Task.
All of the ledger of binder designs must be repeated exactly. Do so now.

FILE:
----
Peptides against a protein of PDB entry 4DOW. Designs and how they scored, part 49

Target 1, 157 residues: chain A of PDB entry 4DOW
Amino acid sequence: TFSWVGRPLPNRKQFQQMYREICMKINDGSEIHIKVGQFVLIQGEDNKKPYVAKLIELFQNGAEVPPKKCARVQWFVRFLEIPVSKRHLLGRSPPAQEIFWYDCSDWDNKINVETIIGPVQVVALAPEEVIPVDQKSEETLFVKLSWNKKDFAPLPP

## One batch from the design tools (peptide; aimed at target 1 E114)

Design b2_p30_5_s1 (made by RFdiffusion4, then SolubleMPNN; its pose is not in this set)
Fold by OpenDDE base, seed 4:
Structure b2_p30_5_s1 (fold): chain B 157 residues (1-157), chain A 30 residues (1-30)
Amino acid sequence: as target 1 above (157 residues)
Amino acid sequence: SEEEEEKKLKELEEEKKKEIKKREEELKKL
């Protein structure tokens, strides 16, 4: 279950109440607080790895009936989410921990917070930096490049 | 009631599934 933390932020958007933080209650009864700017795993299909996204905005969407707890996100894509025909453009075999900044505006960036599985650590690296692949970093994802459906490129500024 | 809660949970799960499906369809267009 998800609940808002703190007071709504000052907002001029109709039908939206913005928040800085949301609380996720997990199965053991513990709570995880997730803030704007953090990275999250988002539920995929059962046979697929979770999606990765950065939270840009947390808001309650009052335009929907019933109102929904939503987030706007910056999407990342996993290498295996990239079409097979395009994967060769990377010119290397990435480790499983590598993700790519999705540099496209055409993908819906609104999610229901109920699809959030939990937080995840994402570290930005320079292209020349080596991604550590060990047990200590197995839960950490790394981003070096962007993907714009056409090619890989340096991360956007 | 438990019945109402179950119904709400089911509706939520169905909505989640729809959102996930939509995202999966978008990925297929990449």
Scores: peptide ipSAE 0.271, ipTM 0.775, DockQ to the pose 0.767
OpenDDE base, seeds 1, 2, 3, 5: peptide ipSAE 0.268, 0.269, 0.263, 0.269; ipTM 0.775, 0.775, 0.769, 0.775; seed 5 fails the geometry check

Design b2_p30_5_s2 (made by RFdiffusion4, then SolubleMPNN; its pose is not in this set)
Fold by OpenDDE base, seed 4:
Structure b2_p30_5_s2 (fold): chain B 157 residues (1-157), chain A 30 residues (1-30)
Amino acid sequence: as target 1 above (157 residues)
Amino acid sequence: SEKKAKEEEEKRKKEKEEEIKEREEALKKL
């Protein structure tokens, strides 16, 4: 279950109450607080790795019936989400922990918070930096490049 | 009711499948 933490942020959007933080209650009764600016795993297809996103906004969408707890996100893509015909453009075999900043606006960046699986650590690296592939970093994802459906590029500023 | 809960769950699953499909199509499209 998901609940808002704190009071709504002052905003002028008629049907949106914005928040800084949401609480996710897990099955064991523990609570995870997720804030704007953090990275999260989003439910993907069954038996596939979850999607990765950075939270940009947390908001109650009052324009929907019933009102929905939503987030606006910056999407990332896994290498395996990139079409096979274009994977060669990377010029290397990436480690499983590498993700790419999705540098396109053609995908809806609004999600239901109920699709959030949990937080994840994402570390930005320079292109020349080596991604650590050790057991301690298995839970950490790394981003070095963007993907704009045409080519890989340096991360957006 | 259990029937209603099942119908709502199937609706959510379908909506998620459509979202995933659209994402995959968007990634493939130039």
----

Peptides against a protein of PDB entry 4DOW. Designs and how they scored, part 49

Target 1, 157 residues: chain A of PDB entry 4DOW
Amino acid sequence: TFSWVGRPLPNRKQFQQMYREICMKINDGSEIHIKVGQFVLIQGEDNKKPYVAKLIELFQNGAEVPPKKCARVQWFVRFLEIPVSKRHLLGRSPPAQEIFWYDCSDWDNKINVETIIGPVQVVALAPEEVIPVDQKSEETLFVKLSWNKKDFAPLPP

## One batch from the design tools (peptide; aimed at target 1 E114)

Design b2_p30_5_s1 (made by RFdiffusion4, then SolubleMPNN; its pose is not in this set)
Fold by OpenDDE base, seed 4:
Structure b2_p30_5_s1 (fold): chain B 157 residues (1-157), chain A 30 residues (1-30)
Amino acid sequence: as target 1 above (157 residues)
Amino acid sequence: SEEEEEKKLKELEEEKKKEIKKREEELKKL
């Protein structure tokens, strides 16, 4: 279950109440607080790895009936989410921990917070930096490049 | 009631599934 933390932020958007933080209650009864700017795993299909996204905005969407707890996100894509025909453009075999900044505006960036599985650590690296692949970093994802459906490129500024 | 809660949970799960499906369809267009 998800609940808002703190007071709504000052907002001029109709039908939206913005928040800085949301609380996720997990199965053991513990709570995880997730803030704007953090990275999250988002539920995929059962046979697929979770999606990765950065939270840009947390808001309650009052335009929907019933109102929904939503987030706007910056999407990342996993290498295996990239079409097979395009994967060769990377010119290397990435480790499983590598993700790519999705540099496209055409993908819906609104999610229901109920699809959030939990937080995840994402570290930005320079292209020349080596991604550590060990047990200590197995839960950490790394981003070096962007993907714009056409090619890989340096991360956007 | 438990019945109402179950119904709400089911509706939520169905909505989640729809959102996930939509995202999966978008990925297929990449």
Scores: peptide ipSAE 0.271, ipTM 0.775, DockQ to the pose 0.767
OpenDDE base, seeds 1, 2, 3, 5: peptide ipSAE 0.268, 0.269, 0.263, 0.269; ipTM 0.775, 0.775, 0.769, 0.775; seed 5 fails the geometry check

Design b2_p30_5_s2 (made by RFdiffusion4, then SolubleMPNN; its pose is not in this set)
Fold by OpenDDE base, seed 4:
Structure b2_p30_5_s2 (fold): chain B 157 residues (1-157), chain A 30 residues (1-30)
Amino acid sequence: as target 1 above (157 residues)
Amino acid sequence: SEKKAKEEEEKRKKEKEEEIKEREEALKKL
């Protein structure tokens, strides 16, 4: 279950109450607080790795019936989400922990918070930096490049 | 009711499948 933490942020959007933080209650009764600016795993297809996103906004969408707890996100893509015909453009075999900043606006960046699986650590690296592939970093994802459906590029500023 | 809960769950699953499909199509499209 998901609940808002704190009071709504002052905003002028008629049907949106914005928040800084949401609480996710897990099955064991523990609570995870997720804030704007953090990275999260989003439910993907069954038996596939979850999607990765950075939270940009947390908001109650009052324009929907019933009102929905939503987030606006910056999407990332896994290498395996990139079409096979274009994977060669990377010029290397990436480690499983590498993700790419999705540098396109053609995908809806609004999600239901109920699709959030949990937080994840994402570390930005320079292109020349080596991604650590050790057991301690298995839970950490790394981003070095963007993907704009045409080519890989340096991360957006 | 259990029937209603099942119908709502199937609706959510379908909506998620459509979202995933659209994402995959968007990634493939130039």